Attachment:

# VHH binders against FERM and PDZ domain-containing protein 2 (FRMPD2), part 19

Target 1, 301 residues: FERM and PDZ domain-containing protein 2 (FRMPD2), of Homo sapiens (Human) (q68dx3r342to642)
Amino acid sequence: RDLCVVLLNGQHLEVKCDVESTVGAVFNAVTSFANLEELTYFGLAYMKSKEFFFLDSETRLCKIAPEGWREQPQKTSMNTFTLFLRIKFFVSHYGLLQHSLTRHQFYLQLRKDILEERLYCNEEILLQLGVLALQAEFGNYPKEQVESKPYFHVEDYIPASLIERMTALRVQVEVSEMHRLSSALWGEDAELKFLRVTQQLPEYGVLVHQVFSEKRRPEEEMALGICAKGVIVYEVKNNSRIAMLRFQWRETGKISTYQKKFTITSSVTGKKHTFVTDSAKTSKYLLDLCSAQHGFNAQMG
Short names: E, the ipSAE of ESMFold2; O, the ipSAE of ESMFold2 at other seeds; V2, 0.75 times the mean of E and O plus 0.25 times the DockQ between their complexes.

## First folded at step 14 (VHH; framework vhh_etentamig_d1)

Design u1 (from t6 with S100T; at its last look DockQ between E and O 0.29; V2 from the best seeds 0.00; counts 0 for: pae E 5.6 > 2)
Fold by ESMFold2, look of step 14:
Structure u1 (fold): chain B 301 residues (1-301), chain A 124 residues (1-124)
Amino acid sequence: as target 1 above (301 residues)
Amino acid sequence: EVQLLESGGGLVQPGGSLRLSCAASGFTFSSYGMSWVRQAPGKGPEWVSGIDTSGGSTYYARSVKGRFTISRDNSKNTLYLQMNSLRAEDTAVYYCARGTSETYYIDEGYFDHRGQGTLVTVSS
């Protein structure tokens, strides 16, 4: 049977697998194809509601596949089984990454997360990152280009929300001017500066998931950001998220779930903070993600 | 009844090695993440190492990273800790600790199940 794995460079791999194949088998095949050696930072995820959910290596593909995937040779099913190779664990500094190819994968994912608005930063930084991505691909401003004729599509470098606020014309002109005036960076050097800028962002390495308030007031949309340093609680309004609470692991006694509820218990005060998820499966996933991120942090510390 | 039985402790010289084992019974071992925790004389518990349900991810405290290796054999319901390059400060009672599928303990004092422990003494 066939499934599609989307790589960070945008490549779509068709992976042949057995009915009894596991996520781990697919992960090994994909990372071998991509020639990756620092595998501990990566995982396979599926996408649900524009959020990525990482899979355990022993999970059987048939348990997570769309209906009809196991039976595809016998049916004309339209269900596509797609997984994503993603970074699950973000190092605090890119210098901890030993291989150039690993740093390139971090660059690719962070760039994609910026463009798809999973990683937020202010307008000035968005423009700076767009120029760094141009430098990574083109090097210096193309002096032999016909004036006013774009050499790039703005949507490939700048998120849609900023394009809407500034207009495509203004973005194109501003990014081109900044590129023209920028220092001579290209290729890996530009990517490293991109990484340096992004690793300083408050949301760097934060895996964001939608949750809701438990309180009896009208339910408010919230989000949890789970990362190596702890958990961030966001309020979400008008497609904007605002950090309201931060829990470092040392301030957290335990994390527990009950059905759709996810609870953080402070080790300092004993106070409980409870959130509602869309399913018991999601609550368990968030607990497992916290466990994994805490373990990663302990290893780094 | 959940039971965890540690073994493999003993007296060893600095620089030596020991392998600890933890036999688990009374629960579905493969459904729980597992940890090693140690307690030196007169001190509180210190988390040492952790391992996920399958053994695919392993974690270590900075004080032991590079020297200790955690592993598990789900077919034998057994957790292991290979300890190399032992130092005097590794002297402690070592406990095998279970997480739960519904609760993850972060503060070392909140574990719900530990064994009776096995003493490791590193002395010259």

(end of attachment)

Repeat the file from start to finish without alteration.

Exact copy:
# VHH binders against FERM and PDZ domain-containing protein 2 (FRMPD2), part 19

Target 1, 301 residues: FERM and PDZ domain-containing protein 2 (FRMPD2), of Homo sapiens (Human) (q68dx3r342to642)
Amino acid sequence: RDLCVVLLNGQHLEVKCDVESTVGAVFNAVTSFANLEELTYFGLAYMKSKEFFFLDSETRLCKIAPEGWREQPQKTSMNTFTLFLRIKFFVSHYGLLQHSLTRHQFYLQLRKDILEERLYCNEEILLQLGVLALQAEFGNYPKEQVESKPYFHVEDYIPASLIERMTALRVQVEVSEMHRLSSALWGEDAELKFLRVTQQLPEYGVLVHQVFSEKRRPEEEMALGICAKGVIVYEVKNNSRIAMLRFQWRETGKISTYQKKFTITSSVTGKKHTFVTDSAKTSKYLLDLCSAQHGFNAQMG
Short names: E, the ipSAE of ESMFold2; O, the ipSAE of ESMFold2 at other seeds; V2, 0.75 times the mean of E and O plus 0.25 times the DockQ between their complexes.

## First folded at step 14 (VHH; framework vhh_etentamig_d1)

Design u1 (from t6 with S100T; at its last look DockQ between E and O 0.29; V2 from the best seeds 0.00; counts 0 for: pae E 5.6 > 2)
Fold by ESMFold2, look of step 14:
Structure u1 (fold): chain B 301 residues (1-301), chain A 124 residues (1-124)
Amino acid sequence: as target 1 above (301 residues)
Amino acid sequence: EVQLLESGGGLVQPGGSLRLSCAASGFTFSSYGMSWVRQAPGKGPEWVSGIDTSGGSTYYARSVKGRFTISRDNSKNTLYLQMNSLRAEDTAVYYCARGTSETYYIDEGYFDHRGQGTLVTVSS
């Protein structure tokens, strides 16, 4: 049977697998194809509601596949089984990454997360990152280009929300001017500066998931950001998220779930903070993600 | 009844090695993440190492990273800790600790199940 794995460079791999194949088998095949050696930072995820959910290596593909995937040779099913190779664990500094190819994968994912608005930063930084991505691909401003004729599509470098606020014309002109005036960076050097800028962002390495308030007031949309340093609680309004609470692991006694509820218990005060998820499966996933991120942090510390 | 039985402790010289084992019974071992925790004389518990349900991810405290290796054999319901390059400060009672599928303990004092422990003494 066939499934599609989307790589960070945008490549779509068709992976042949057995009915009894596991996520781990697919992960090994994909990372071998991509020639990756620092595998501990990566995982396979599926996408649900524009959020990525990482899979355990022993999970059987048939348990997570769309209906009809196991039976595809016998049916004309339209269900596509797609997984994503993603970074699950973000190092605090890119210098901890030993291989150039690993740093390139971090660059690719962070760039994609910026463009798809999973990683937020202010307008000035968005423009700076767009120029760094141009430098990574083109090097210096193309002096032999016909004036006013774009050499790039703005949507490939700048998120849609900023394009809407500034207009495509203004973005194109501003990014081109900044590129023209920028220092001579290209290729890996530009990517490293991109990484340096992004690793300083408050949301760097934060895996964001939608949750809701438990309180009896009208339910408010919230989000949890789970990362190596702890958990961030966001309020979400008008497609904007605002950090309201931060829990470092040392301030957290335990994390527990009950059905759709996810609870953080402070080790300092004993106070409980409870959130509602869309399913018991999601609550368990968030607990497992916290466990994994805490373990990663302990290893780094 | 959940039971965890540690073994493999003993007296060893600095620089030596020991392998600890933890036999688990009374629960579905493969459904729980597992940890090693140690307690030196007169001190509180210190988390040492952790391992996920399958053994695919392993974690270590900075004080032991590079020297200790955690592993598990789900077919034998057994957790292991290979300890190399032992130092005097590794002297402690070592406990095998279970997480739960519904609760993850972060503060070392909140574990719900530990064994009776096995003493490791590193002395010259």